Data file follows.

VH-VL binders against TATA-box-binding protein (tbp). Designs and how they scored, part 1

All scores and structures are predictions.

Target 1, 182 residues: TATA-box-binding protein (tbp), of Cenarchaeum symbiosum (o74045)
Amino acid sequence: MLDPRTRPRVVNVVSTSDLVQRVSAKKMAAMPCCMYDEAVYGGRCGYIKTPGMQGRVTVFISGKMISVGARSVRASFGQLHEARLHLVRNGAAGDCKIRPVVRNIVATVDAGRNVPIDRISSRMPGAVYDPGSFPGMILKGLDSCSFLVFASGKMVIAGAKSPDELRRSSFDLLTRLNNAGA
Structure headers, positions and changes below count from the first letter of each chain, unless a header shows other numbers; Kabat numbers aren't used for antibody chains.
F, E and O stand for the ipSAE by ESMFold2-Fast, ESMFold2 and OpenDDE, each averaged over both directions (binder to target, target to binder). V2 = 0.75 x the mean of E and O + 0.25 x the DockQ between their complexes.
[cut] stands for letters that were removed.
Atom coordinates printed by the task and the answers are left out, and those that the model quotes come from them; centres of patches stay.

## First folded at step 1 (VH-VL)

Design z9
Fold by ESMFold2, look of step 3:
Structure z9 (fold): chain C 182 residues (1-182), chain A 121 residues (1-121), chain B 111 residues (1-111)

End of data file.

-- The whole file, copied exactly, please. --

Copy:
VH-VL binders against TATA-box-binding protein (tbp). Designs and how they scored, part 1

All scores and structures are predictions.

Target 1, 182 residues: TATA-box-binding protein (tbp), of Cenarchaeum symbiosum (o74045)
Amino acid sequence: MLDPRTRPRVVNVVSTSDLVQRVSAKKMAAMPCCMYDEAVYGGRCGYIKTPGMQGRVTVFISGKMISVGARSVRASFGQLHEARLHLVRNGAAGDCKIRPVVRNIVATVDAGRNVPIDRISSRMPGAVYDPGSFPGMILKGLDSCSFLVFASGKMVIAGAKSPDELRRSSFDLLTRLNNAGA
Structure headers, positions and changes below count from the first letter of each chain, unless a header shows other numbers; Kabat numbers aren't used for antibody chains.
F, E and O stand for the ipSAE by ESMFold2-Fast, ESMFold2 and OpenDDE, each averaged over both directions (binder to target, target to binder). V2 = 0.75 x the mean of E and O + 0.25 x the DockQ between their complexes.
[cut] stands for letters that were removed.
Atom coordinates printed by the task and the answers are left out, and those that the model quotes come from them; centres of patches stay.

## First folded at step 1 (VH-VL)

Design z9
Fold by ESMFold2, look of step 3:
Structure z9 (fold): chain C 182 residues (1-182), chain A 121 residues (1-121), chain B 111 residues (1-111)